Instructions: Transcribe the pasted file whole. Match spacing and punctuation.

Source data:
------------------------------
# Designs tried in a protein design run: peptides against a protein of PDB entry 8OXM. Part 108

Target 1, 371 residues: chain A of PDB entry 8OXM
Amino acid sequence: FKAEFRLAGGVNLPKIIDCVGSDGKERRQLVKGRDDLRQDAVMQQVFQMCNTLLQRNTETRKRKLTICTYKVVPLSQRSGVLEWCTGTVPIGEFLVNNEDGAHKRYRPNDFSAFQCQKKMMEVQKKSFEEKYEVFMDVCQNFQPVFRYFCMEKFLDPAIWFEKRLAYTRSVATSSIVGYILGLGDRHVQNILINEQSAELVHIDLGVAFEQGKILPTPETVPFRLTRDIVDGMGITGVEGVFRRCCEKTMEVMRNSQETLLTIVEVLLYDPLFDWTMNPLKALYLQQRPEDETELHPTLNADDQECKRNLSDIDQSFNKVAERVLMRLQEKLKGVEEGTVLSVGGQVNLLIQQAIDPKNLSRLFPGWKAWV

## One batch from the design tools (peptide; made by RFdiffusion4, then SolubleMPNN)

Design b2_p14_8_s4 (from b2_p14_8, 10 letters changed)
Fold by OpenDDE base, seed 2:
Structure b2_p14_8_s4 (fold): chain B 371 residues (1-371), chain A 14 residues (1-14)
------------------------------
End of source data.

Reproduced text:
# Designs tried in a protein design run: peptides against a protein of PDB entry 8OXM. Part 108

Target 1, 371 residues: chain A of PDB entry 8OXM
Amino acid sequence: FKAEFRLAGGVNLPKIIDCVGSDGKERRQLVKGRDDLRQDAVMQQVFQMCNTLLQRNTETRKRKLTICTYKVVPLSQRSGVLEWCTGTVPIGEFLVNNEDGAHKRYRPNDFSAFQCQKKMMEVQKKSFEEKYEVFMDVCQNFQPVFRYFCMEKFLDPAIWFEKRLAYTRSVATSSIVGYILGLGDRHVQNILINEQSAELVHIDLGVAFEQGKILPTPETVPFRLTRDIVDGMGITGVEGVFRRCCEKTMEVMRNSQETLLTIVEVLLYDPLFDWTMNPLKALYLQQRPEDETELHPTLNADDQECKRNLSDIDQSFNKVAERVLMRLQEKLKGVEEGTVLSVGGQVNLLIQQAIDPKNLSRLFPGWKAWV

## One batch from the design tools (peptide; made by RFdiffusion4, then SolubleMPNN)

Design b2_p14_8_s4 (from b2_p14_8, 10 letters changed)
Fold by OpenDDE base, seed 2:
Structure b2_p14_8_s4 (fold): chain B 371 residues (1-371), chain A 14 residues (1-14)